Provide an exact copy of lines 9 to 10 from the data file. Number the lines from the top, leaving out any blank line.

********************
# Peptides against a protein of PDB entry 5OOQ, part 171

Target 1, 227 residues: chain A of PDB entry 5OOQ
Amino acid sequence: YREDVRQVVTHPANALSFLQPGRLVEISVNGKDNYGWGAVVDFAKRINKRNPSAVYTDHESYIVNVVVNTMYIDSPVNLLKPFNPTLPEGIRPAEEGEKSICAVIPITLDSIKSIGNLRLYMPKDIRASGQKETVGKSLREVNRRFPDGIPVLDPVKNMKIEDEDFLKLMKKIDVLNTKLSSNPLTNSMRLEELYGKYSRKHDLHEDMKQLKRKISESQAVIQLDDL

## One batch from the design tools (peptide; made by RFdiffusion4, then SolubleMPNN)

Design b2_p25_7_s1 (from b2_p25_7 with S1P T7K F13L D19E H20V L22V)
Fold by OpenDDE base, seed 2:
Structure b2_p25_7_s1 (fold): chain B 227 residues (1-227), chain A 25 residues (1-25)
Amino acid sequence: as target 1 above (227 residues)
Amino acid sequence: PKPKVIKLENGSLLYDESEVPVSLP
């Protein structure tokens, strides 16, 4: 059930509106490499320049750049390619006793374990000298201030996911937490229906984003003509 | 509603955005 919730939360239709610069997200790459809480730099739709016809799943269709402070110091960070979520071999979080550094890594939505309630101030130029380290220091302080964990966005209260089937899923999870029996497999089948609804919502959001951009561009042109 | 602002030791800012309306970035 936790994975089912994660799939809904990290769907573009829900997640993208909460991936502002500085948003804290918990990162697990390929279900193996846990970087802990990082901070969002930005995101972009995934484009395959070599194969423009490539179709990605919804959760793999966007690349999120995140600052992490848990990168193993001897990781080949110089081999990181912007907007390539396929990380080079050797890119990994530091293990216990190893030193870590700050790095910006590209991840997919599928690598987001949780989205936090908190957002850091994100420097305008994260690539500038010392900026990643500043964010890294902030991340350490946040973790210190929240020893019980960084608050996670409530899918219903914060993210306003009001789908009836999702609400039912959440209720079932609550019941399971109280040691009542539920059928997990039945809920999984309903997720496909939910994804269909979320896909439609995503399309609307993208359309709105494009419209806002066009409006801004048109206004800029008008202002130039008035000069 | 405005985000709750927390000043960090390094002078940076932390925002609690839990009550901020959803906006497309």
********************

Amino acid sequence: PKPKVIKLENGSLLYDESEVPVSLP
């Protein structure tokens, strides 16, 4: 059930509106490499320049750049390619006793374990000298201030996911937490229906984003003509 | 509603955005 919730939360239709610069997200790459809480730099739709016809799943269709402070110091960070979520071999979080550094890594939505309630101030130029380290220091302080964990966005209260089937899923999870029996497999089948609804919502959001951009561009042109 | 602002030791800012309306970035 936790994975089912994660799939809904990290769907573009829900997640993208909460991936502002500085948003804290918990990162697990390929279900193996846990970087802990990082901070969002930005995101972009995934484009395959070599194969423009490539179709990605919804959760793999966007690349999120995140600052992490848990990168193993001897990781080949110089081999990181912007907007390539396929990380080079050797890119990994530091293990216990190893030193870590700050790095910006590209991840997919599928690598987001949780989205936090908190957002850091994100420097305008994260690539500038010392900026990643500043964010890294902030991340350490946040973790210190929240020893019980960084608050996670409530899918219903914060993210306003009001789908009836999702609400039912959440209720079932609550019941399971109280040691009542539920059928997990039945809920999984309903997720496909939910994804269909979320896909439609995503399309609307993208359309709105494009419209806002066009409006801004048109206004800029008008202002130039008035000069 | 405005985000709750927390000043960090390094002078940076932390925002609690839990009550901020959803906006497309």